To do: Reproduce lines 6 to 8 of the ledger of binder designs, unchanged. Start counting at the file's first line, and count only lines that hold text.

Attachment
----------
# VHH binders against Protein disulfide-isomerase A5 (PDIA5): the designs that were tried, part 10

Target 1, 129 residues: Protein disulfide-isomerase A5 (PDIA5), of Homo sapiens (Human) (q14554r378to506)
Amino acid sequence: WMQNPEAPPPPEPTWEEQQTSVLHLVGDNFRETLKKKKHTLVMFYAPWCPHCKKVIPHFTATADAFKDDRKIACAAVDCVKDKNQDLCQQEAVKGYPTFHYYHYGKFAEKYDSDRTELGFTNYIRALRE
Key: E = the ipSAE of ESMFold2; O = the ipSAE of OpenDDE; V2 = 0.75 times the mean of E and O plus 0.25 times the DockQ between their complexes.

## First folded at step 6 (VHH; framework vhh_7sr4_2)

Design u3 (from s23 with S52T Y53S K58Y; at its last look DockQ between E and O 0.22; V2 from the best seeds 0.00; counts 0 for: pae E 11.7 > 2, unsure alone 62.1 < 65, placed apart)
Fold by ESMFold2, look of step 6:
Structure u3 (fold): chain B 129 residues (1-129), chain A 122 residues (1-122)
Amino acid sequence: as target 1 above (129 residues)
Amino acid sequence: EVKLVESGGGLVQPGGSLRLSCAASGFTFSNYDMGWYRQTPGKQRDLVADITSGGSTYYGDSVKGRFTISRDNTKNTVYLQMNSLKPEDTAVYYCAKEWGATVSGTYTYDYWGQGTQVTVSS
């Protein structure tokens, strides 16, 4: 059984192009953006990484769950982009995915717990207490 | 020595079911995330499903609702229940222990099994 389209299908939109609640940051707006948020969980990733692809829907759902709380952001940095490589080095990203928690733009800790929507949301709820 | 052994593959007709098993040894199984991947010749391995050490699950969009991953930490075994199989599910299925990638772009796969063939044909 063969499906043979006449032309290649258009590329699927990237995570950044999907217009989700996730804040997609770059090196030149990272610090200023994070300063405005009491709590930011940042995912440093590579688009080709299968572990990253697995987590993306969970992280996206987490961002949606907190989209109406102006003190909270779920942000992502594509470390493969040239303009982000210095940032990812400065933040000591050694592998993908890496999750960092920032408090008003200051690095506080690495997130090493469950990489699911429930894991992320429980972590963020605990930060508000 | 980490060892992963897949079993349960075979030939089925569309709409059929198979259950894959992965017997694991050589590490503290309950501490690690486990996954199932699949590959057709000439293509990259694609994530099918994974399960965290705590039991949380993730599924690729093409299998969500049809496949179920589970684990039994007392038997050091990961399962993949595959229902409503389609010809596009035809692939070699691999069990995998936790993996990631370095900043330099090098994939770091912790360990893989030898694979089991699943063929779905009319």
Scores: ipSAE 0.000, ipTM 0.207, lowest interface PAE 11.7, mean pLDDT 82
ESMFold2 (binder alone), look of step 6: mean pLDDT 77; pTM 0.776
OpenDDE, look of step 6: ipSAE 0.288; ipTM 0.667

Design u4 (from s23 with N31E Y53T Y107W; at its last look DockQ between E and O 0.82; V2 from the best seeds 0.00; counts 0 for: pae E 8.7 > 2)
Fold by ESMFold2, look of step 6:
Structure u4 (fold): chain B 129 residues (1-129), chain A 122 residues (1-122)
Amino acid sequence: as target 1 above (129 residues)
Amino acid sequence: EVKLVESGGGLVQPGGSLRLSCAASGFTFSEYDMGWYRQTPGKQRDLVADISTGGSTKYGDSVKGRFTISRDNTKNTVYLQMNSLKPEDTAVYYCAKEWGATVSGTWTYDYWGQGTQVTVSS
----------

Design u3 (from s23 with S52T Y53S K58Y; at its last look DockQ between E and O 0.22; V2 from the best seeds 0.00; counts 0 for: pae E 11.7 > 2, unsure alone 62.1 < 65, placed apart)
Fold by ESMFold2, look of step 6:
Structure u3 (fold): chain B 129 residues (1-129), chain A 122 residues (1-122)